Health, Wellness & Biotech

Get Out Of Sleep Debt: Rise Science Secures $15.5M For App To Boost Energy Levels

Illustration of man sleeping while connected to monitor.

Rise Science is turning sleep technology on its head. Rather than just give you data on your sleep, the RISE app shows you the peaks and valleys of your energy levels throughout the day, as well as how to improve sleeping habits to boost energy.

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The Chicago-based company, which focuses on energy management backed by sleep and circadian science research, announced $15.5 million in funding Wednesday that includes $10 million in new Series A funding led by Goodwater Capital, as well as a previous $5.5 million seed round with participation from Freestyle Capital, High Alpha and True Ventures.

Rise Science co-founder and CEO Jeff Kahn met his co-founder and CTO Leon Sasson in engineering school and founded the company in 2015. When Kahn began to feel exhausted, he went looking for solutions.

Kahn and Sasson ended up doing an apprenticeship in sleep study and learned about the two-process model of sleep regulation that RISE is based on. The model posits that circadian rhythm, which determines energy levels and the best biological time for sleeping, and sleep debt, which a person accrues when they get less than the right amount of sleep, are important for  determining how a person feels and functions.

Their team’s research was published in an academic paper in 2011 and caught the eye of professional and college sports organizations.

“The elite sports world heard about this, and there I was, finishing graduate school and working with the New England Patriots and the Dallas Cowboys,” Kahn told Crunchbase News. “I would get phone calls from Bill Belichek to talk about how the team’s trends were for the week. It was crazy that we had convinced college and professional athletes to do something, which is get more sleep amongst everything else they could be doing.”

Main sleep screenshot courtesy of Rise Science

That’s when he said he started thinking about energy and started Rise Science. Here’s how it works: The app detects phone motion, such as when you touch it, and collects that behavioral data. It can also pull this historically and analyze sleep debt over time and tell you how much energy you are going to have, when you should take a break, have lunch, when your morning grogginess will end, a good time to finish work, and when to be sleeping.

The RISE app — officially launched Wednesday — is available for a yearly subscription of $60. Users can sign up for a seven-day free trial to find out their individual sleep needs, circadian rhythms and sleep debt.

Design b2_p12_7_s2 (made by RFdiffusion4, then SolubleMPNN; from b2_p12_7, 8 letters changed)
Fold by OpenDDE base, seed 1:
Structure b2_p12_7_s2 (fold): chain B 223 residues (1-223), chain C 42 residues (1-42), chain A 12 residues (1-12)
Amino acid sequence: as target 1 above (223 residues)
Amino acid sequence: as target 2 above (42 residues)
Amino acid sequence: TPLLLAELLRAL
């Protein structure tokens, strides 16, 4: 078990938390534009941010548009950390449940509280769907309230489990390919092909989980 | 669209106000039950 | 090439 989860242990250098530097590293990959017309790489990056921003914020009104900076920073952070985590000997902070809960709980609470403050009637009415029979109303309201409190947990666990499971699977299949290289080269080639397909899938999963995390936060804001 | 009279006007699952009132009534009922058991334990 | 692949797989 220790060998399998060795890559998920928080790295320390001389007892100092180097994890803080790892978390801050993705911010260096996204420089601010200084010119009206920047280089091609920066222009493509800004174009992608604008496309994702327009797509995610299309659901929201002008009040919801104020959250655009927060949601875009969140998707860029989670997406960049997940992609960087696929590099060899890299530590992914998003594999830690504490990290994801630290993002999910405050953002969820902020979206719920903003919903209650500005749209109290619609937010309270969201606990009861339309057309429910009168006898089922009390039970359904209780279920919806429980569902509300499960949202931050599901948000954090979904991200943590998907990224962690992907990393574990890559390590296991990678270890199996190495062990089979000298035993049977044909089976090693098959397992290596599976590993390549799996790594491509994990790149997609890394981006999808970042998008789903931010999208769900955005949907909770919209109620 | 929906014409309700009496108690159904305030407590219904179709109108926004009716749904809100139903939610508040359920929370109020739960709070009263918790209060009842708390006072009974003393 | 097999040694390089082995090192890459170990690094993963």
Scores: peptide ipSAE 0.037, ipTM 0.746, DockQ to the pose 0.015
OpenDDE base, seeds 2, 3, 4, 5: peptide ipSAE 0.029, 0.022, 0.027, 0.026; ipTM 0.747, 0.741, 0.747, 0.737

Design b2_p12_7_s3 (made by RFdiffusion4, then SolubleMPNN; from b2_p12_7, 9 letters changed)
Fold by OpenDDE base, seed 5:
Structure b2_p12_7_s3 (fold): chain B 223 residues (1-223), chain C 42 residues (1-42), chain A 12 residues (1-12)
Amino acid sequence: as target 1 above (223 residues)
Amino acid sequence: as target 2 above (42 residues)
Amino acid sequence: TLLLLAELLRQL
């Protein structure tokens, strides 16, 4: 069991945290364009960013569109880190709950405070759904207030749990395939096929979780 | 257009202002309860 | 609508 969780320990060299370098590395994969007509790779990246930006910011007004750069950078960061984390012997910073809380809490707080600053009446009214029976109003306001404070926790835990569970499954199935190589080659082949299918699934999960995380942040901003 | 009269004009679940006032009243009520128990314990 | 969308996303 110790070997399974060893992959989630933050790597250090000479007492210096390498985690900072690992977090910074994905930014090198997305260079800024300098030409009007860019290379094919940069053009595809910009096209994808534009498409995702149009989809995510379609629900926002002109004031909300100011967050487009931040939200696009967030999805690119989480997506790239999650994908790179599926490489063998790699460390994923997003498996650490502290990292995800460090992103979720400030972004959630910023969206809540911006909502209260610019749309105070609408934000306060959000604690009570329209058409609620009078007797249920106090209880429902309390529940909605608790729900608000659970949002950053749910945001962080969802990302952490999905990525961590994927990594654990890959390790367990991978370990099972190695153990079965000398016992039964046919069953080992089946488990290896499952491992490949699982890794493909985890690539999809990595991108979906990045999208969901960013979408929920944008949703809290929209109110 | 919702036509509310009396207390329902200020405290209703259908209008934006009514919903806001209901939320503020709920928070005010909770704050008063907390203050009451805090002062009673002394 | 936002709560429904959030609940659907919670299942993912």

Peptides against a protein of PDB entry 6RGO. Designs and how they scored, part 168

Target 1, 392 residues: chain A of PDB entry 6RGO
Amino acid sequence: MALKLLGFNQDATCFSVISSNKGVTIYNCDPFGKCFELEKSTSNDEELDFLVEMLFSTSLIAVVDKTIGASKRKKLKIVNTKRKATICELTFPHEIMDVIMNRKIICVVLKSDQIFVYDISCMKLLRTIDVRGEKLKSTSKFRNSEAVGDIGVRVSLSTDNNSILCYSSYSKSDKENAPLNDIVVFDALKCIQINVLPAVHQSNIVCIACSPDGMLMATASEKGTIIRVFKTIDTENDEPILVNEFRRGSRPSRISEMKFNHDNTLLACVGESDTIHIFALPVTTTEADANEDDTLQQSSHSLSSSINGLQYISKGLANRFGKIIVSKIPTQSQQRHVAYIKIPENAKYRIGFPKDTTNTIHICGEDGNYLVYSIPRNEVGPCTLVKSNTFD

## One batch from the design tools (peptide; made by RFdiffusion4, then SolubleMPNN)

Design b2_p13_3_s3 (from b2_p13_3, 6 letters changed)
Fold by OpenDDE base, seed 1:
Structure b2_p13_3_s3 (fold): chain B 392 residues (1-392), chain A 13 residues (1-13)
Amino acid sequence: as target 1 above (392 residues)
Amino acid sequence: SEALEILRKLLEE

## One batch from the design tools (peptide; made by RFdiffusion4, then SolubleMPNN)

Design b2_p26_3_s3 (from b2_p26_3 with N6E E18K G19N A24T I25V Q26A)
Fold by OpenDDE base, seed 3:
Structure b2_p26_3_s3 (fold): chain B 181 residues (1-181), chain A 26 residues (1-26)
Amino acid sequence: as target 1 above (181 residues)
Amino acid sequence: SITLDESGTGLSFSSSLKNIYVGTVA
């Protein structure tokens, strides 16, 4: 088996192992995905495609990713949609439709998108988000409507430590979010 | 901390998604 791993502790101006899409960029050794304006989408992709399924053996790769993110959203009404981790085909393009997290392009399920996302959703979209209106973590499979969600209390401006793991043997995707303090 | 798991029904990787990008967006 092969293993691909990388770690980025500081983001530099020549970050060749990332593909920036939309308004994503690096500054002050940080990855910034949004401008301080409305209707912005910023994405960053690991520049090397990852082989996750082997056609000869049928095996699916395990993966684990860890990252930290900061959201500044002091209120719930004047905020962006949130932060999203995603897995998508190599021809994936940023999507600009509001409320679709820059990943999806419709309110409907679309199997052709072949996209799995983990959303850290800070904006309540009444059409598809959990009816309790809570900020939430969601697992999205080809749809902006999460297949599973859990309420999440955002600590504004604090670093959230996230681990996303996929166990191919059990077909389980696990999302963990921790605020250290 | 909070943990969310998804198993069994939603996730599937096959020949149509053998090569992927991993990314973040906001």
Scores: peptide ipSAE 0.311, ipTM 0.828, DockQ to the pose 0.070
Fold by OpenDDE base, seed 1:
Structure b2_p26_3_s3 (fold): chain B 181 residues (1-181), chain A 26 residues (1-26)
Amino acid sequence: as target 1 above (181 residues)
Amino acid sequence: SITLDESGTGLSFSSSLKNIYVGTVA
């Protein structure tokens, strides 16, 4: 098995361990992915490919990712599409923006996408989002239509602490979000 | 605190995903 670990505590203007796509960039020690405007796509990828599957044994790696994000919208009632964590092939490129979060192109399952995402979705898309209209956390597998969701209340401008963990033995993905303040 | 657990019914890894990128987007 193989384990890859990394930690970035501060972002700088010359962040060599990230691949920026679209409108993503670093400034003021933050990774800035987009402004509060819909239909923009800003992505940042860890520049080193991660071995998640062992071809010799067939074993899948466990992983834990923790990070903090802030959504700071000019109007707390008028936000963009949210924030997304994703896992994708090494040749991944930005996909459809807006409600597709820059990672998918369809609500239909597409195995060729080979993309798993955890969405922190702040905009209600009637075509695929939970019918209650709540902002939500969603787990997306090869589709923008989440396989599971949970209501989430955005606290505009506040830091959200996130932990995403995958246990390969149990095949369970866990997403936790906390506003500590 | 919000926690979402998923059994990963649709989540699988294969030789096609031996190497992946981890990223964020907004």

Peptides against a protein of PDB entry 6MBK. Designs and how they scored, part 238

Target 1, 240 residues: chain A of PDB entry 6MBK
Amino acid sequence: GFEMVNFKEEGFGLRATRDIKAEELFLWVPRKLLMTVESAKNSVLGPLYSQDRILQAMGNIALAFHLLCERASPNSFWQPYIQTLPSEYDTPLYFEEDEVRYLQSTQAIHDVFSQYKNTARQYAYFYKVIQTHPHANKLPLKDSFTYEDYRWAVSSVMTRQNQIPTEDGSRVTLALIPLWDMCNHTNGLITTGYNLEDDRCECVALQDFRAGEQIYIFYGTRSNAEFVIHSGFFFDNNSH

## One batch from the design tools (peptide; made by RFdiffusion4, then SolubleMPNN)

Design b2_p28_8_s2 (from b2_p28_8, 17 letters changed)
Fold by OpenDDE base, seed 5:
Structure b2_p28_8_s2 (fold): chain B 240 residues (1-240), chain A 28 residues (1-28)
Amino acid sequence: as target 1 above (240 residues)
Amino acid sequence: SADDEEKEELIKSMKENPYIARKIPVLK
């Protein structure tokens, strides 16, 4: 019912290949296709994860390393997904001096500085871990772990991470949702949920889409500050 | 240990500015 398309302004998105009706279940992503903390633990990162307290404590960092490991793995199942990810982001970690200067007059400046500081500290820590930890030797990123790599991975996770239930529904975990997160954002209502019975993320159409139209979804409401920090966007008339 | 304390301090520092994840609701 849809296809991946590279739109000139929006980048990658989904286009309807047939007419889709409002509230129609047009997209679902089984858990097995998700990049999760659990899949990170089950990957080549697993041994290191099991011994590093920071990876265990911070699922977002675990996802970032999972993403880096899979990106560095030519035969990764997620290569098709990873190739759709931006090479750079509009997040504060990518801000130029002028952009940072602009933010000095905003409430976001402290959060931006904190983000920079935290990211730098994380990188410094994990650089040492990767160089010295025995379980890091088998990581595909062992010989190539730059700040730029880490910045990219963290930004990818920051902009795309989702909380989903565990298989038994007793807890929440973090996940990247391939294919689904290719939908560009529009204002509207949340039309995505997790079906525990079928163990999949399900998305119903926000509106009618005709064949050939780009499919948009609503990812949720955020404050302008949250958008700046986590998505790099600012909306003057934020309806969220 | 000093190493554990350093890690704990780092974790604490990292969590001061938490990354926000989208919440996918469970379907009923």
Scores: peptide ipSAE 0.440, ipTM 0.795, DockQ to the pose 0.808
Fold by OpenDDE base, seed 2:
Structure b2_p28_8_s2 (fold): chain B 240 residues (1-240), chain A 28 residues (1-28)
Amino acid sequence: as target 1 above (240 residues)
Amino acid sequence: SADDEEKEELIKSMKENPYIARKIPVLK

Since launching the beta version of the RISE app in June of 2020, the company began seeing app installs increase to 20,000 to 30,000 per week.

Kahn intends to use the new funding to continue developing the app’s user experience, create additional tools and educational content, as well as hire more people.

Chi-Hua Chien, co-founder and managing partner at Goodwater Capital, a firm that focuses on consumer technology, said he found Rise Science interesting for its unique approach to sleep by focusing on energy.

He was also interested in the high retention rate the app was experiencing. Users were tapping into the data 14 out of 28 days to be informed about their energy throughout the day, said Chien, who is a RISE app user himself.

“I use it throughout the day to have a better sense of when to work out or when to go out for a walk, clear my head, or do hard thought work,” Chien said in an interview. “These are hard-core sleep science guys who worked with prominent professional sports teams. I was blown away by their approach. They understood this need because of their work with athletes who need to have peak performance to have a proper workout and to play their game.”

Meanwhile, the sleep technology space is a noisy one, Kahn said. Approximately $430 billion is spent each year on sleep aids by people trying to achieve optimal sleep. The global sleep economy is expected to grow to $585 billion by 2024, according to market and consumer data company Statista.

Indeed, since 2016, investors have pumped $2.1 billion into global companies focused on sleep technology and equipment via 312 deals, according to Crunchbase data.One of the largest raises so far this year was Finland-based sleep health tech wearable ŌURA Health, which raised $100 million in Series C funding in May.

Illustration: Dom Guzman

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